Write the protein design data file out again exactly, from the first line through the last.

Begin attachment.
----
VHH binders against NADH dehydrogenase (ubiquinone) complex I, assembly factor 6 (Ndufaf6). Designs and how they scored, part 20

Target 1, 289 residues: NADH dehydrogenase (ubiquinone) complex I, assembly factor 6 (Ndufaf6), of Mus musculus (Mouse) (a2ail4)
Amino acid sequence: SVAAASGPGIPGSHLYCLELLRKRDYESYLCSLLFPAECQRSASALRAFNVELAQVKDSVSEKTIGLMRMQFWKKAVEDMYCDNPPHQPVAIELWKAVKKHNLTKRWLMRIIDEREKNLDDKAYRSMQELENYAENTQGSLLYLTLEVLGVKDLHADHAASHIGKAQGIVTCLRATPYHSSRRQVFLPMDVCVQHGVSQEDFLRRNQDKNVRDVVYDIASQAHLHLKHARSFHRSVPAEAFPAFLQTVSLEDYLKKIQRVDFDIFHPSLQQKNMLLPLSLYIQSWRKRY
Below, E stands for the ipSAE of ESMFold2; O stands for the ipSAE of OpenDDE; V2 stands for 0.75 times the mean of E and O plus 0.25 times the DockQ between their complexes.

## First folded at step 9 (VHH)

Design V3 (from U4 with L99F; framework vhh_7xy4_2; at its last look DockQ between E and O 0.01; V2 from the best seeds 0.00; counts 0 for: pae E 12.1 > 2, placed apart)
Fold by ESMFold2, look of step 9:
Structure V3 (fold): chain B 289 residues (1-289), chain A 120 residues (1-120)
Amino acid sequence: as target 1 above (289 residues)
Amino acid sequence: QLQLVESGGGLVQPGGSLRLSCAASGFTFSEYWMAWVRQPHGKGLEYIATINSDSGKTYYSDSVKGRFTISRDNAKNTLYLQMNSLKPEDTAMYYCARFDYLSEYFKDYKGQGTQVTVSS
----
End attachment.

VHH binders against NADH dehydrogenase (ubiquinone) complex I, assembly factor 6 (Ndufaf6). Designs and how they scored, part 20

Target 1, 289 residues: NADH dehydrogenase (ubiquinone) complex I, assembly factor 6 (Ndufaf6), of Mus musculus (Mouse) (a2ail4)
Amino acid sequence: SVAAASGPGIPGSHLYCLELLRKRDYESYLCSLLFPAECQRSASALRAFNVELAQVKDSVSEKTIGLMRMQFWKKAVEDMYCDNPPHQPVAIELWKAVKKHNLTKRWLMRIIDEREKNLDDKAYRSMQELENYAENTQGSLLYLTLEVLGVKDLHADHAASHIGKAQGIVTCLRATPYHSSRRQVFLPMDVCVQHGVSQEDFLRRNQDKNVRDVVYDIASQAHLHLKHARSFHRSVPAEAFPAFLQTVSLEDYLKKIQRVDFDIFHPSLQQKNMLLPLSLYIQSWRKRY
Below, E stands for the ipSAE of ESMFold2; O stands for the ipSAE of OpenDDE; V2 stands for 0.75 times the mean of E and O plus 0.25 times the DockQ between their complexes.

## First folded at step 9 (VHH)

Design V3 (from U4 with L99F; framework vhh_7xy4_2; at its last look DockQ between E and O 0.01; V2 from the best seeds 0.00; counts 0 for: pae E 12.1 > 2, placed apart)
Fold by ESMFold2, look of step 9:
Structure V3 (fold): chain B 289 residues (1-289), chain A 120 residues (1-120)
Amino acid sequence: as target 1 above (289 residues)
Amino acid sequence: QLQLVESGGGLVQPGGSLRLSCAASGFTFSEYWMAWVRQPHGKGLEYIATINSDSGKTYYSDSVKGRFTISRDNAKNTLYLQMNSLKPEDTAMYYCARFDYLSEYFKDYKGQGTQVTVSS